Colorado Residency Requirements
In-state status requires domicile in Colorado for the year immediately preceding the first day of class. During the one-year domicile period, students should comply with all legal obligations of a Colorado resident. Students under age 22, un-emancipated minors, are eligible for in-state tuition if a parent or court-appointed legal guardian has been domiciled in Colorado for one year and satisfies all legal obligations of a Colorado resident.
Colorado’s tuition classification statutes place the burden of proof on the student to provide clear and convincing evidence of eligibility. Tuition classification is governed by Colorado State Law (CO Revised Statutes §23-7-101, et. seq.) and by judicial decisions that apply to all public institutions of higher education in Colorado. Colorado Mesa University does not have discretion to make exceptions to the rules as established by state law. There is no provision in the state statutes for retroactive compliance. Because Colorado law governs Colorado residency status, the fact that a student might not qualify for in-state status in any other state does not guarantee in-state status in Colorado. Although individuals may be considered state residents for voting and other legal purposes after being in the state for a short period of time, the tuition law specifies additional requirements for classification as "in-state" for tuition purposes.
“Domicile" is used to describe the place where an individual has demonstrated intent to make a permanent home and legal residence. Both physical presence (see #1 below) and evidence of intent (see #2 below) must be in place to begin the domicile year. Financial emancipation (see #3 below) is an additional requirement applied to students 22 years of age or younger whose parents do not permanently reside in Colorado.
Since domicile is defined as a permanent home and legal residence, being in Colorado solely for school purposes and/or temporarily for other purposes does not qualify as domicile for Colorado residency.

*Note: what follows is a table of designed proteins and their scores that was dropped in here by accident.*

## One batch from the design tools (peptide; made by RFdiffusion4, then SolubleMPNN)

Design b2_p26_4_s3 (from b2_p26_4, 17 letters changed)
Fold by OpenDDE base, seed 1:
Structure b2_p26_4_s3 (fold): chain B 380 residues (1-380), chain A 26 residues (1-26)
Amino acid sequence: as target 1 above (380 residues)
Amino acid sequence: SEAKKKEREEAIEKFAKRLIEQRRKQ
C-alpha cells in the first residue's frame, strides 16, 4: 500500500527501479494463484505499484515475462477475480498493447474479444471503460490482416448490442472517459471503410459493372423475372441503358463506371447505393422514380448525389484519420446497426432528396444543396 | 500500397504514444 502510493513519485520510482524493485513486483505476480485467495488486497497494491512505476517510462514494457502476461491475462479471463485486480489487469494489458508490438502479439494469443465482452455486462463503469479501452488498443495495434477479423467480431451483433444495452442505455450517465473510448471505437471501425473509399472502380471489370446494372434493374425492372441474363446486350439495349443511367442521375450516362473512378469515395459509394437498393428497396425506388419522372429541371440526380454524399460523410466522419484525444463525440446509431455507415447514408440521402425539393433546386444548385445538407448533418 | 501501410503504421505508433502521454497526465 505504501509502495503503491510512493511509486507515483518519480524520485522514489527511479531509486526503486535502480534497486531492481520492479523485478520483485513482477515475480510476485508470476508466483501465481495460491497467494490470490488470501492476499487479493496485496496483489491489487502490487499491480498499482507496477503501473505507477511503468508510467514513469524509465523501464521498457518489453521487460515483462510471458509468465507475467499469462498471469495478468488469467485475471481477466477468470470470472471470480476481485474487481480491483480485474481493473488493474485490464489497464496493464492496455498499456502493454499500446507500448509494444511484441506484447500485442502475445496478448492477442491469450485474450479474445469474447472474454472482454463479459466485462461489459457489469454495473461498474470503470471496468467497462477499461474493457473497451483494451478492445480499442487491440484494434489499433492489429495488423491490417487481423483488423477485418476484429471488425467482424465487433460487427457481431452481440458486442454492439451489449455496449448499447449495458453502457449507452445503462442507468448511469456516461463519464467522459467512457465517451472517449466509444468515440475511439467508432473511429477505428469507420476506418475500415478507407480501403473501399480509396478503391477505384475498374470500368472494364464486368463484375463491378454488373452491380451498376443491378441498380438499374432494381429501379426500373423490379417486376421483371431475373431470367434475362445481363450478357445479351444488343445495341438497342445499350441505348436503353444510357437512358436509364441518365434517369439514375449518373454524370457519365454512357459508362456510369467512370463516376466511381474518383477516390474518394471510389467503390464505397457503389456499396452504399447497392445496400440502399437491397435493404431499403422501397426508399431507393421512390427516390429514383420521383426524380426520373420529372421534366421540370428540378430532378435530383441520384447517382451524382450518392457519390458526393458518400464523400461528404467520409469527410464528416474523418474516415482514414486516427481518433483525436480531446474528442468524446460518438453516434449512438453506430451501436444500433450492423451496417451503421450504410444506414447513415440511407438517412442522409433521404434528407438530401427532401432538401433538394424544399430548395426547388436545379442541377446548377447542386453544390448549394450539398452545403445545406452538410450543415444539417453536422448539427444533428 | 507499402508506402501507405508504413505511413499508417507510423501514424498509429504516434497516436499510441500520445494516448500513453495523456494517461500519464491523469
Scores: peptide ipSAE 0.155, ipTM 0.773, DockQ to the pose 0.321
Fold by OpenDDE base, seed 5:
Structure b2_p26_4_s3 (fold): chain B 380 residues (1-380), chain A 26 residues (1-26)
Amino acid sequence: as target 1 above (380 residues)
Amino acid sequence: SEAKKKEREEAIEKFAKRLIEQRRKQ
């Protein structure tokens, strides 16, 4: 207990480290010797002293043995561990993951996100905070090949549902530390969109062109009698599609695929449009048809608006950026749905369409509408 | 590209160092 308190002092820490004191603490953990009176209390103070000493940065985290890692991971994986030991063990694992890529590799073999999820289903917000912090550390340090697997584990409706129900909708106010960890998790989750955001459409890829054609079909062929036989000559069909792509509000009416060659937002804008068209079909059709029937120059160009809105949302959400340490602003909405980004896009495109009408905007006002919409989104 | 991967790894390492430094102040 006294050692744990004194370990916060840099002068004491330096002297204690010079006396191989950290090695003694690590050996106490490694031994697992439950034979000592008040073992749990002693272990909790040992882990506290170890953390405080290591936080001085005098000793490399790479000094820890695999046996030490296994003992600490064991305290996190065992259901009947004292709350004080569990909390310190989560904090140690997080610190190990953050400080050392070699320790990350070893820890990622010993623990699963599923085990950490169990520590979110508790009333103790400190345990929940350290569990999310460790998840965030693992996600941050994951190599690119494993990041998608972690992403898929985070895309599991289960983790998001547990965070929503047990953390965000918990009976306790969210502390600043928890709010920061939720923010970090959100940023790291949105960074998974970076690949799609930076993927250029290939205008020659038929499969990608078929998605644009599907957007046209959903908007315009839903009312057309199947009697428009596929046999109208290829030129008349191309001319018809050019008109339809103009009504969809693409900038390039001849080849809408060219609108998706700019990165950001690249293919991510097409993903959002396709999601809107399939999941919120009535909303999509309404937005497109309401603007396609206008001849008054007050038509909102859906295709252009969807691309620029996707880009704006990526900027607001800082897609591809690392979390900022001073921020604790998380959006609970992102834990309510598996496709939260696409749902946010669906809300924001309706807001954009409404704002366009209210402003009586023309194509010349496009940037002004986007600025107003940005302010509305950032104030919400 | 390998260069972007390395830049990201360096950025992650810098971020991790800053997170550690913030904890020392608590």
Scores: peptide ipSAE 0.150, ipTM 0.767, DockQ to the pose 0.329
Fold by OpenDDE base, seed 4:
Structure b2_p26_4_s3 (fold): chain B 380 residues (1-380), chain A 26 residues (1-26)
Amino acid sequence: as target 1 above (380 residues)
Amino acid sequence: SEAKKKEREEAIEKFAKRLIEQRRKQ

- Physical presence is your actual permanent home and legal residence. Proof of physical presence may include all of the following:
- Lease agreements
- Rent receipts
- Home ownership
- Statement from a landlord
- Evidence of intent to make Colorado your permanent home and legal residence is demonstrated by giving up all your legal ties with your prior state and establishing them with Colorado for 12 continuous months. Proof that demonstrates evidence of intent, as specified by the residency statute, may include all of the following:
- Colorado driver’s license or ID
- Colorado motor vehicle registration
- Permanent, full-time, off-campus employment
- Colorado voter registration
- Change in permanent address on all pertinent records
- Payment of Colorado state income taxes as a Colorado resident
- Withholding of Colorado state taxes from wages
- Ownership of residential property in Colorado
Intent is demonstrated by several kinds of connections with the state dated within the one year period prior to the beginning of classes. There is no formula or checklist to follow in establishing domicile. Generally, physical presence (as shown by rent receipts, leases or statements from landlords, home ownership, etc.) plus one connection with the state will not be sufficient to establish domicile. Several connections are necessary, and the more connections that are made, the greater chance a person has of qualifying for residency. Any connections maintained with any other state during the 12-month period for establishing domicile may be viewed as negative intent to make Colorado one’s permanent home.
- Financial emancipation applies to minors under 23 years of age who are no longer considered dependents and are not supported by their parents. An emancipated minor can begin establishing domicile on the date of emancipation. Proof of emancipation is documented by submitting CMU’s Petition for In-State Tuition Classification to the Office of Admission by 5:00 p.m. on the first day of classes.
Evidence of legal ties outside of Colorado during the domicile year that demonstrate residency in another state may include the following:
- Failure to file a Colorado state income tax return
- Failure to have Colorado state income taxes withheld from your wages
- Filing a Colorado state income tax return as a non-resident
- Failure to obtain a Colorado driver’s license or Colorado ID
- Maintenance of a home in another state
- Prolonged absence from Colorado
- Registering the vehicle you operate in another state
- Residing in another state between academic terms or when not enrolled as a student
- Any other factor unique to the individual which tends to imply your permanent home and legal residence is in another state